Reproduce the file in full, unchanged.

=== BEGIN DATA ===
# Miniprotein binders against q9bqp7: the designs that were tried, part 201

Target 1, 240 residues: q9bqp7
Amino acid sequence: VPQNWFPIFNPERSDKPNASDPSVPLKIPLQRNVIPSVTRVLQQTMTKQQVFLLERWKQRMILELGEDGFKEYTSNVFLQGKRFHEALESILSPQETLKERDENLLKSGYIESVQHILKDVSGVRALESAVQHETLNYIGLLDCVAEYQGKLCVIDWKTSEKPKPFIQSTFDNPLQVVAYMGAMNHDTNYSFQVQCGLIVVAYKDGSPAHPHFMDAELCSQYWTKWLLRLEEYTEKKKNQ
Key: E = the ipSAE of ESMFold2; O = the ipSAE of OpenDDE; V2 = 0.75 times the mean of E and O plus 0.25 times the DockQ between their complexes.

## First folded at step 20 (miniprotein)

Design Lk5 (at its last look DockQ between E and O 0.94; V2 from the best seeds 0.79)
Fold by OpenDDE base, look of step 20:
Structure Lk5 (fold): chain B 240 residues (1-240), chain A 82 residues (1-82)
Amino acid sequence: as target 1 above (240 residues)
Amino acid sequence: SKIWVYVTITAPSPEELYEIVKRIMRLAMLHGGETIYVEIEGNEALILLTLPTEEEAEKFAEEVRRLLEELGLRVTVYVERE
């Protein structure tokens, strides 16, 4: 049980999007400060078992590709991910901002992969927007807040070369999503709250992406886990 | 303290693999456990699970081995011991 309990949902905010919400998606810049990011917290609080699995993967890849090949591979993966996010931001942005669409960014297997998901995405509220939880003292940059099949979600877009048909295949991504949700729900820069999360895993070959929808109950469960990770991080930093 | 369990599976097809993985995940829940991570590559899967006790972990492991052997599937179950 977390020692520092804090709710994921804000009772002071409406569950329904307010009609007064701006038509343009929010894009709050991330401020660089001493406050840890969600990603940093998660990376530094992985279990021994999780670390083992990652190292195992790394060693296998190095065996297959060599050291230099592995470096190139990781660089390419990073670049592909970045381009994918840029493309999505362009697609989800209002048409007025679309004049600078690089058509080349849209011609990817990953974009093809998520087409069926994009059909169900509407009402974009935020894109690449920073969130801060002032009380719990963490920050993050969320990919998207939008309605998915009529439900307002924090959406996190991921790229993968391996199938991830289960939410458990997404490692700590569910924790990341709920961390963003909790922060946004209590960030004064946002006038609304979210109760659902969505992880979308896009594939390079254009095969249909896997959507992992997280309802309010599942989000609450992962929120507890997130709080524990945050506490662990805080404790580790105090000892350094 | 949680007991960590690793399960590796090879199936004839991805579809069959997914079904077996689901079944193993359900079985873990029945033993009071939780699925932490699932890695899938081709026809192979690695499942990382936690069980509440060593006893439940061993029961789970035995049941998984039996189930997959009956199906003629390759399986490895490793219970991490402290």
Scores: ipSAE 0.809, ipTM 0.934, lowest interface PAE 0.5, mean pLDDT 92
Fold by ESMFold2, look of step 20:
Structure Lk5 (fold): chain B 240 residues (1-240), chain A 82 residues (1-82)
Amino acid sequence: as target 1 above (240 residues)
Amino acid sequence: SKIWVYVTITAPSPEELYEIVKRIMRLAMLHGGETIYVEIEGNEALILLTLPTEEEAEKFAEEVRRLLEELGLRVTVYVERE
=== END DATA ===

# Miniprotein binders against q9bqp7: the designs that were tried, part 201

Target 1, 240 residues: q9bqp7
Amino acid sequence: VPQNWFPIFNPERSDKPNASDPSVPLKIPLQRNVIPSVTRVLQQTMTKQQVFLLERWKQRMILELGEDGFKEYTSNVFLQGKRFHEALESILSPQETLKERDENLLKSGYIESVQHILKDVSGVRALESAVQHETLNYIGLLDCVAEYQGKLCVIDWKTSEKPKPFIQSTFDNPLQVVAYMGAMNHDTNYSFQVQCGLIVVAYKDGSPAHPHFMDAELCSQYWTKWLLRLEEYTEKKKNQ
Key: E = the ipSAE of ESMFold2; O = the ipSAE of OpenDDE; V2 = 0.75 times the mean of E and O plus 0.25 times the DockQ between their complexes.

## First folded at step 20 (miniprotein)

Design Lk5 (at its last look DockQ between E and O 0.94; V2 from the best seeds 0.79)
Fold by OpenDDE base, look of step 20:
Structure Lk5 (fold): chain B 240 residues (1-240), chain A 82 residues (1-82)
Amino acid sequence: as target 1 above (240 residues)
Amino acid sequence: SKIWVYVTITAPSPEELYEIVKRIMRLAMLHGGETIYVEIEGNEALILLTLPTEEEAEKFAEEVRRLLEELGLRVTVYVERE
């Protein structure tokens, strides 16, 4: 049980999007400060078992590709991910901002992969927007807040070369999503709250992406886990 | 303290693999456990699970081995011991 309990949902905010919400998606810049990011917290609080699995993967890849090949591979993966996010931001942005669409960014297997998901995405509220939880003292940059099949979600877009048909295949991504949700729900820069999360895993070959929808109950469960990770991080930093 | 369990599976097809993985995940829940991570590559899967006790972990492991052997599937179950 977390020692520092804090709710994921804000009772002071409406569950329904307010009609007064701006038509343009929010894009709050991330401020660089001493406050840890969600990603940093998660990376530094992985279990021994999780670390083992990652190292195992790394060693296998190095065996297959060599050291230099592995470096190139990781660089390419990073670049592909970045381009994918840029493309999505362009697609989800209002048409007025679309004049600078690089058509080349849209011609990817990953974009093809998520087409069926994009059909169900509407009402974009935020894109690449920073969130801060002032009380719990963490920050993050969320990919998207939008309605998915009529439900307002924090959406996190991921790229993968391996199938991830289960939410458990997404490692700590569910924790990341709920961390963003909790922060946004209590960030004064946002006038609304979210109760659902969505992880979308896009594939390079254009095969249909896997959507992992997280309802309010599942989000609450992962929120507890997130709080524990945050506490662990805080404790580790105090000892350094 | 949680007991960590690793399960590796090879199936004839991805579809069959997914079904077996689901079944193993359900079985873990029945033993009071939780699925932490699932890695899938081709026809192979690695499942990382936690069980509440060593006893439940061993029961789970035995049941998984039996189930997959009956199906003629390759399986490895490793219970991490402290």
Scores: ipSAE 0.809, ipTM 0.934, lowest interface PAE 0.5, mean pLDDT 92
Fold by ESMFold2, look of step 20:
Structure Lk5 (fold): chain B 240 residues (1-240), chain A 82 residues (1-82)
Amino acid sequence: as target 1 above (240 residues)
Amino acid sequence: SKIWVYVTITAPSPEELYEIVKRIMRLAMLHGGETIYVEIEGNEALILLTLPTEEEAEKFAEEVRRLLEELGLRVTVYVERE